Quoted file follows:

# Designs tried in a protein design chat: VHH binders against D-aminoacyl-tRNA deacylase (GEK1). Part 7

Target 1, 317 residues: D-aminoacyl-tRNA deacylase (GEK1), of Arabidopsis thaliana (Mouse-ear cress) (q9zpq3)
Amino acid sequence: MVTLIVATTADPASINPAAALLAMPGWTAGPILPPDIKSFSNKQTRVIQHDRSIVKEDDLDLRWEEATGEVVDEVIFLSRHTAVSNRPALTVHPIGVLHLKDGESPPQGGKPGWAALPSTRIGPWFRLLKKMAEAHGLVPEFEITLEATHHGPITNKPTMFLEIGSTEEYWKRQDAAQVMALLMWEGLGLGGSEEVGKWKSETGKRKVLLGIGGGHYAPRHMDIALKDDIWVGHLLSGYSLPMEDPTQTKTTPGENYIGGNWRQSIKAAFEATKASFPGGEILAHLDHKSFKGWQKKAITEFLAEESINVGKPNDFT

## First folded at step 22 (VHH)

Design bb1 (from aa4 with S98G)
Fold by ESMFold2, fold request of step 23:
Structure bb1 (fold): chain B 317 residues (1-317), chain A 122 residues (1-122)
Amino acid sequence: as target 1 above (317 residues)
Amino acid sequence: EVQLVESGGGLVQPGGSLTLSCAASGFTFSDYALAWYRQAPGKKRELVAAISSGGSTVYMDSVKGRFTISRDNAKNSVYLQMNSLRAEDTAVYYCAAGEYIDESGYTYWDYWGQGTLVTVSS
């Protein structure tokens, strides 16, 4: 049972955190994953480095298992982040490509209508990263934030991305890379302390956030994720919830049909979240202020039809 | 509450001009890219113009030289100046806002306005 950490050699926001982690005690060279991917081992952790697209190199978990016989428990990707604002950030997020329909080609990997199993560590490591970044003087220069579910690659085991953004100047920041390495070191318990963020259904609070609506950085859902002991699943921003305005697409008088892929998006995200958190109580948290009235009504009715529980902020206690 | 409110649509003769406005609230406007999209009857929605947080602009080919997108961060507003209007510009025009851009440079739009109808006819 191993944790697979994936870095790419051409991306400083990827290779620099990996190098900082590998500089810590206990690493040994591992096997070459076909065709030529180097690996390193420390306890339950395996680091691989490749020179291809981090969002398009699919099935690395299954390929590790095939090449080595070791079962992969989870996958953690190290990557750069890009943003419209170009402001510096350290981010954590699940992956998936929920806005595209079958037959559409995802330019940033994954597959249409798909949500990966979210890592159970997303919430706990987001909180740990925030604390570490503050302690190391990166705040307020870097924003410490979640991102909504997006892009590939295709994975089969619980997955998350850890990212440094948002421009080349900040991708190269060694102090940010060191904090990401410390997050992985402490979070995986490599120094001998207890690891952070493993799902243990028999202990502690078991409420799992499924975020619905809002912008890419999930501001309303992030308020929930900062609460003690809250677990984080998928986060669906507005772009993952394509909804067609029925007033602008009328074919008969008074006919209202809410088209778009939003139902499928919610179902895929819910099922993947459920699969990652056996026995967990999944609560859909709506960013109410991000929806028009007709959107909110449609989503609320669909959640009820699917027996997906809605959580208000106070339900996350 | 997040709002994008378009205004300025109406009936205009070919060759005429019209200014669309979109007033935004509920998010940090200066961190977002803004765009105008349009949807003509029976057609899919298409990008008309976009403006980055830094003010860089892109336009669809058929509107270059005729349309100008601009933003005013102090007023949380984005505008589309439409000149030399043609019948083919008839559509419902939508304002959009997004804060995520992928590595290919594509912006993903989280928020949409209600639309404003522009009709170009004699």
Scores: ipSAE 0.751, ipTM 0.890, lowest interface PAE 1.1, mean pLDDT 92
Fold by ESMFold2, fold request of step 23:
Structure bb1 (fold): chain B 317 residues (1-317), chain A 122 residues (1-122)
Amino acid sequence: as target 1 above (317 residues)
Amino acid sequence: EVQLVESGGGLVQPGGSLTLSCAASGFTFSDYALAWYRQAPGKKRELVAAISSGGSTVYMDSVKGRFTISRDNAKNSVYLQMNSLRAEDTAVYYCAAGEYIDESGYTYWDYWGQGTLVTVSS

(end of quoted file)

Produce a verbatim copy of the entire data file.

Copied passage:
# Designs tried in a protein design chat: VHH binders against D-aminoacyl-tRNA deacylase (GEK1). Part 7

Target 1, 317 residues: D-aminoacyl-tRNA deacylase (GEK1), of Arabidopsis thaliana (Mouse-ear cress) (q9zpq3)
Amino acid sequence: MVTLIVATTADPASINPAAALLAMPGWTAGPILPPDIKSFSNKQTRVIQHDRSIVKEDDLDLRWEEATGEVVDEVIFLSRHTAVSNRPALTVHPIGVLHLKDGESPPQGGKPGWAALPSTRIGPWFRLLKKMAEAHGLVPEFEITLEATHHGPITNKPTMFLEIGSTEEYWKRQDAAQVMALLMWEGLGLGGSEEVGKWKSETGKRKVLLGIGGGHYAPRHMDIALKDDIWVGHLLSGYSLPMEDPTQTKTTPGENYIGGNWRQSIKAAFEATKASFPGGEILAHLDHKSFKGWQKKAITEFLAEESINVGKPNDFT

## First folded at step 22 (VHH)

Design bb1 (from aa4 with S98G)
Fold by ESMFold2, fold request of step 23:
Structure bb1 (fold): chain B 317 residues (1-317), chain A 122 residues (1-122)
Amino acid sequence: as target 1 above (317 residues)
Amino acid sequence: EVQLVESGGGLVQPGGSLTLSCAASGFTFSDYALAWYRQAPGKKRELVAAISSGGSTVYMDSVKGRFTISRDNAKNSVYLQMNSLRAEDTAVYYCAAGEYIDESGYTYWDYWGQGTLVTVSS
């Protein structure tokens, strides 16, 4: 049972955190994953480095298992982040490509209508990263934030991305890379302390956030994720919830049909979240202020039809 | 509450001009890219113009030289100046806002306005 950490050699926001982690005690060279991917081992952790697209190199978990016989428990990707604002950030997020329909080609990997199993560590490591970044003087220069579910690659085991953004100047920041390495070191318990963020259904609070609506950085859902002991699943921003305005697409008088892929998006995200958190109580948290009235009504009715529980902020206690 | 409110649509003769406005609230406007999209009857929605947080602009080919997108961060507003209007510009025009851009440079739009109808006819 191993944790697979994936870095790419051409991306400083990827290779620099990996190098900082590998500089810590206990690493040994591992096997070459076909065709030529180097690996390193420390306890339950395996680091691989490749020179291809981090969002398009699919099935690395299954390929590790095939090449080595070791079962992969989870996958953690190290990557750069890009943003419209170009402001510096350290981010954590699940992956998936929920806005595209079958037959559409995802330019940033994954597959249409798909949500990966979210890592159970997303919430706990987001909180740990925030604390570490503050302690190391990166705040307020870097924003410490979640991102909504997006892009590939295709994975089969619980997955998350850890990212440094948002421009080349900040991708190269060694102090940010060191904090990401410390997050992985402490979070995986490599120094001998207890690891952070493993799902243990028999202990502690078991409420799992499924975020619905809002912008890419999930501001309303992030308020929930900062609460003690809250677990984080998928986060669906507005772009993952394509909804067609029925007033602008009328074919008969008074006919209202809410088209778009939003139902499928919610179902895929819910099922993947459920699969990652056996026995967990999944609560859909709506960013109410991000929806028009007709959107909110449609989503609320669909959640009820699917027996997906809605959580208000106070339900996350 | 997040709002994008378009205004300025109406009936205009070919060759005429019209200014669309979109007033935004509920998010940090200066961190977002803004765009105008349009949807003509029976057609899919298409990008008309976009403006980055830094003010860089892109336009669809058929509107270059005729349309100008601009933003005013102090007023949380984005505008589309439409000149030399043609019948083919008839559509419902939508304002959009997004804060995520992928590595290919594509912006993903989280928020949409209600639309404003522009009709170009004699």
Scores: ipSAE 0.751, ipTM 0.890, lowest interface PAE 1.1, mean pLDDT 92
Fold by ESMFold2, fold request of step 23:
Structure bb1 (fold): chain B 317 residues (1-317), chain A 122 residues (1-122)
Amino acid sequence: as target 1 above (317 residues)
Amino acid sequence: EVQLVESGGGLVQPGGSLTLSCAASGFTFSDYALAWYRQAPGKKRELVAAISSGGSTVYMDSVKGRFTISRDNAKNSVYLQMNSLRAEDTAVYYCAAGEYIDESGYTYWDYWGQGTLVTVSS